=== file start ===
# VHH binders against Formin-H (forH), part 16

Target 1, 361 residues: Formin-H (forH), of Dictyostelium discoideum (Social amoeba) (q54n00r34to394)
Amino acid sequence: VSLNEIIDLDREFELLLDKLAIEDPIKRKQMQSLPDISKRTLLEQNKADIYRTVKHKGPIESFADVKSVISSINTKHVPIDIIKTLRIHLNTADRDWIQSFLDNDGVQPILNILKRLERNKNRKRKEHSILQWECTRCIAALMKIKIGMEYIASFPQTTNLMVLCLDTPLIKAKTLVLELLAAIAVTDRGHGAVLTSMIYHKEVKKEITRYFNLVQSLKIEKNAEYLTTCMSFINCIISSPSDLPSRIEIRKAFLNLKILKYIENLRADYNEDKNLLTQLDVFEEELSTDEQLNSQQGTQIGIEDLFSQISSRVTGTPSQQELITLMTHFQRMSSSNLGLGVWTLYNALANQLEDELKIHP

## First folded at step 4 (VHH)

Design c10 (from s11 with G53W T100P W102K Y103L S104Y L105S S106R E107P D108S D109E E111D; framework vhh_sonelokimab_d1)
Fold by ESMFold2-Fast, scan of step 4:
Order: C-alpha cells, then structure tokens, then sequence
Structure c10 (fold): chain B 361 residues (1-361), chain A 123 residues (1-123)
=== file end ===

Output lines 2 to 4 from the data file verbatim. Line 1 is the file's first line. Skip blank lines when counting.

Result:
Target 1, 361 residues: Formin-H (forH), of Dictyostelium discoideum (Social amoeba) (q54n00r34to394)
Amino acid sequence: VSLNEIIDLDREFELLLDKLAIEDPIKRKQMQSLPDISKRTLLEQNKADIYRTVKHKGPIESFADVKSVISSINTKHVPIDIIKTLRIHLNTADRDWIQSFLDNDGVQPILNILKRLERNKNRKRKEHSILQWECTRCIAALMKIKIGMEYIASFPQTTNLMVLCLDTPLIKAKTLVLELLAAIAVTDRGHGAVLTSMIYHKEVKKEITRYFNLVQSLKIEKNAEYLTTCMSFINCIISSPSDLPSRIEIRKAFLNLKILKYIENLRADYNEDKNLLTQLDVFEEELSTDEQLNSQQGTQIGIEDLFSQISSRVTGTPSQQELITLMTHFQRMSSSNLGLGVWTLYNALANQLEDELKIHP

## First folded at step 4 (VHH)